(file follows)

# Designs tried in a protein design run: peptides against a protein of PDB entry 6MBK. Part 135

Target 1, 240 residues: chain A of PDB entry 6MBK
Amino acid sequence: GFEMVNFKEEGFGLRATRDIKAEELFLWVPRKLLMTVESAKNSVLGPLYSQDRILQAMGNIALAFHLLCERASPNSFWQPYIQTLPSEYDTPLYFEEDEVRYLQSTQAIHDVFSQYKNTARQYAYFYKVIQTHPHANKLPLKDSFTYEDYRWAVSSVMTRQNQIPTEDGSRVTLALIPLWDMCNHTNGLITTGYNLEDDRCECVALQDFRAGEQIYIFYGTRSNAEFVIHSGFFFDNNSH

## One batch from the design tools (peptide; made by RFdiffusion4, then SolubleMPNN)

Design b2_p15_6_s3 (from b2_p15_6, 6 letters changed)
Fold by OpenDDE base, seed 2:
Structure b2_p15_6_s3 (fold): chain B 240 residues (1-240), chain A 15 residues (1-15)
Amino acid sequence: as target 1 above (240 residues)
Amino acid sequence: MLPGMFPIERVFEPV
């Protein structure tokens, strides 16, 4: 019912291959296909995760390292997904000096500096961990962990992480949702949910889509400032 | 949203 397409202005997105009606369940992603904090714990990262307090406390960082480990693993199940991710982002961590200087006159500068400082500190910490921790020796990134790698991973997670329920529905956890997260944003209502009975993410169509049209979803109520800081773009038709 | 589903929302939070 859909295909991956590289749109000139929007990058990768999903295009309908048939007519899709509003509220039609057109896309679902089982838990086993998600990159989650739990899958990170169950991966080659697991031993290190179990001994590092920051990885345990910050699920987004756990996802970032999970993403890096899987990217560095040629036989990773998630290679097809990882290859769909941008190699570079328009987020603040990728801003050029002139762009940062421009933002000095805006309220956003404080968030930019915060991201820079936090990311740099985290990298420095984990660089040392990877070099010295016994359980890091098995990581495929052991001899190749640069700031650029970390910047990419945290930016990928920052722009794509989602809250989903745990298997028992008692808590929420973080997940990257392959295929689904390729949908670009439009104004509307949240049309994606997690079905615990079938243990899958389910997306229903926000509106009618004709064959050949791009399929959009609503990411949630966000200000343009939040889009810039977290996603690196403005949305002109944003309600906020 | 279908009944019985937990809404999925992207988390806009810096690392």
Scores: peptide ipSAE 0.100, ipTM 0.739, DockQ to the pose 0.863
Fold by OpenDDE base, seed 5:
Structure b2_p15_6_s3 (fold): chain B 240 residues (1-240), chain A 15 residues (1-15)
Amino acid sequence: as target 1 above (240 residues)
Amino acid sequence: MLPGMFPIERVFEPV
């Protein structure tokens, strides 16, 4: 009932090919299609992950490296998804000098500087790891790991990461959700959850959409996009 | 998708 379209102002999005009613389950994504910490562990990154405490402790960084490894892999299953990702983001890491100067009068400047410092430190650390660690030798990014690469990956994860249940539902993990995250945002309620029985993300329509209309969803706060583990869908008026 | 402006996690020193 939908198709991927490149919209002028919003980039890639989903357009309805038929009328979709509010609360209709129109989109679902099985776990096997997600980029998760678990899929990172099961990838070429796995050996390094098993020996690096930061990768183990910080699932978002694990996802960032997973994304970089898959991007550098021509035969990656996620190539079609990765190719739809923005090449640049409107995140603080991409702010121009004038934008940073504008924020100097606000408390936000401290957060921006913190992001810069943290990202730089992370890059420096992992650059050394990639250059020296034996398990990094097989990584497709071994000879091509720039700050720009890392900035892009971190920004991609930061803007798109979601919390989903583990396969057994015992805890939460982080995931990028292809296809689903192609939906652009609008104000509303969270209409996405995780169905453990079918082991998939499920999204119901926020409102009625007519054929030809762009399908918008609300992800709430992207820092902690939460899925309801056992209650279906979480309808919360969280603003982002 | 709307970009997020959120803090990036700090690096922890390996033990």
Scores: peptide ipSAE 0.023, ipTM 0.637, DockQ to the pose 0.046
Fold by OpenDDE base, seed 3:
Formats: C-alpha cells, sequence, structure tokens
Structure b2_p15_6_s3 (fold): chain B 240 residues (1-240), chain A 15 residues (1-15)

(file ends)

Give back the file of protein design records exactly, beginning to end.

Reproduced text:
# Designs tried in a protein design run: peptides against a protein of PDB entry 6MBK. Part 135

Target 1, 240 residues: chain A of PDB entry 6MBK
Amino acid sequence: GFEMVNFKEEGFGLRATRDIKAEELFLWVPRKLLMTVESAKNSVLGPLYSQDRILQAMGNIALAFHLLCERASPNSFWQPYIQTLPSEYDTPLYFEEDEVRYLQSTQAIHDVFSQYKNTARQYAYFYKVIQTHPHANKLPLKDSFTYEDYRWAVSSVMTRQNQIPTEDGSRVTLALIPLWDMCNHTNGLITTGYNLEDDRCECVALQDFRAGEQIYIFYGTRSNAEFVIHSGFFFDNNSH

## One batch from the design tools (peptide; made by RFdiffusion4, then SolubleMPNN)

Design b2_p15_6_s3 (from b2_p15_6, 6 letters changed)
Fold by OpenDDE base, seed 2:
Structure b2_p15_6_s3 (fold): chain B 240 residues (1-240), chain A 15 residues (1-15)
Amino acid sequence: as target 1 above (240 residues)
Amino acid sequence: MLPGMFPIERVFEPV
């Protein structure tokens, strides 16, 4: 019912291959296909995760390292997904000096500096961990962990992480949702949910889509400032 | 949203 397409202005997105009606369940992603904090714990990262307090406390960082480990693993199940991710982002961590200087006159500068400082500190910490921790020796990134790698991973997670329920529905956890997260944003209502009975993410169509049209979803109520800081773009038709 | 589903929302939070 859909295909991956590289749109000139929007990058990768999903295009309908048939007519899709509003509220039609057109896309679902089982838990086993998600990159989650739990899958990170169950991966080659697991031993290190179990001994590092920051990885345990910050699920987004756990996802970032999970993403890096899987990217560095040629036989990773998630290679097809990882290859769909941008190699570079328009987020603040990728801003050029002139762009940062421009933002000095805006309220956003404080968030930019915060991201820079936090990311740099985290990298420095984990660089040392990877070099010295016994359980890091098995990581495929052991001899190749640069700031650029970390910047990419945290930016990928920052722009794509989602809250989903745990298997028992008692808590929420973080997940990257392959295929689904390729949908670009439009104004509307949240049309994606997690079905615990079938243990899958389910997306229903926000509106009618004709064959050949791009399929959009609503990411949630966000200000343009939040889009810039977290996603690196403005949305002109944003309600906020 | 279908009944019985937990809404999925992207988390806009810096690392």
Scores: peptide ipSAE 0.100, ipTM 0.739, DockQ to the pose 0.863
Fold by OpenDDE base, seed 5:
Structure b2_p15_6_s3 (fold): chain B 240 residues (1-240), chain A 15 residues (1-15)
Amino acid sequence: as target 1 above (240 residues)
Amino acid sequence: MLPGMFPIERVFEPV
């Protein structure tokens, strides 16, 4: 009932090919299609992950490296998804000098500087790891790991990461959700959850959409996009 | 998708 379209102002999005009613389950994504910490562990990154405490402790960084490894892999299953990702983001890491100067009068400047410092430190650390660690030798990014690469990956994860249940539902993990995250945002309620029985993300329509209309969803706060583990869908008026 | 402006996690020193 939908198709991927490149919209002028919003980039890639989903357009309805038929009328979709509010609360209709129109989109679902099985776990096997997600980029998760678990899929990172099961990838070429796995050996390094098993020996690096930061990768183990910080699932978002694990996802960032997973994304970089898959991007550098021509035969990656996620190539079609990765190719739809923005090449640049409107995140603080991409702010121009004038934008940073504008924020100097606000408390936000401290957060921006913190992001810069943290990202730089992370890059420096992992650059050394990639250059020296034996398990990094097989990584497709071994000879091509720039700050720009890392900035892009971190920004991609930061803007798109979601919390989903583990396969057994015992805890939460982080995931990028292809296809689903192609939906652009609008104000509303969270209409996405995780169905453990079918082991998939499920999204119901926020409102009625007519054929030809762009399908918008609300992800709430992207820092902690939460899925309801056992209650279906979480309808919360969280603003982002 | 709307970009997020959120803090990036700090690096922890390996033990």
Scores: peptide ipSAE 0.023, ipTM 0.637, DockQ to the pose 0.046
Fold by OpenDDE base, seed 3:
Formats: C-alpha cells, sequence, structure tokens
Structure b2_p15_6_s3 (fold): chain B 240 residues (1-240), chain A 15 residues (1-15)